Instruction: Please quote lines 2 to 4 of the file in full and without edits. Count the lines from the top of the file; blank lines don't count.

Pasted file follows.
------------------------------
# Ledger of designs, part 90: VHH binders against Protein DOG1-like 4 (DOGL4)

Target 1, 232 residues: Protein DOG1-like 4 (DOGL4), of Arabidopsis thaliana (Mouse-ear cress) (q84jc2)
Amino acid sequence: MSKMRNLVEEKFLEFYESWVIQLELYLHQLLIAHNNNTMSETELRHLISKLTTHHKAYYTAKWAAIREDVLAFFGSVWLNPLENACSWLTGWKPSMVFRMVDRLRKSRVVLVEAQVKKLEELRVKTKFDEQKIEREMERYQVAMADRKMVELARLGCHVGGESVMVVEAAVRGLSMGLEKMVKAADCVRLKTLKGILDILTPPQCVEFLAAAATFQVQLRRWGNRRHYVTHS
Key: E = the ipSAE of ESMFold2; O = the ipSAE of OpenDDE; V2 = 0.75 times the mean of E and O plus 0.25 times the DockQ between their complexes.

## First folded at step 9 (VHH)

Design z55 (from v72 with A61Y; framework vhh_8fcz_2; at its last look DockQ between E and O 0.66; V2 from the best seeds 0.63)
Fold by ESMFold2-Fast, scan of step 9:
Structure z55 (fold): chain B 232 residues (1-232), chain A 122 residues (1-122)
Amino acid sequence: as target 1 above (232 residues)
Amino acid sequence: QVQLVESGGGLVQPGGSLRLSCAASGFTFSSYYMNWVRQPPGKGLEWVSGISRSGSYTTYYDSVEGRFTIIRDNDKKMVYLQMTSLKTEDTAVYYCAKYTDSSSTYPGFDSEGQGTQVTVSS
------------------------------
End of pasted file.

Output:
Target 1, 232 residues: Protein DOG1-like 4 (DOGL4), of Arabidopsis thaliana (Mouse-ear cress) (q84jc2)
Amino acid sequence: MSKMRNLVEEKFLEFYESWVIQLELYLHQLLIAHNNNTMSETELRHLISKLTTHHKAYYTAKWAAIREDVLAFFGSVWLNPLENACSWLTGWKPSMVFRMVDRLRKSRVVLVEAQVKKLEELRVKTKFDEQKIEREMERYQVAMADRKMVELARLGCHVGGESVMVVEAAVRGLSMGLEKMVKAADCVRLKTLKGILDILTPPQCVEFLAAAATFQVQLRRWGNRRHYVTHS
Key: E = the ipSAE of ESMFold2; O = the ipSAE of OpenDDE; V2 = 0.75 times the mean of E and O plus 0.25 times the DockQ between their complexes.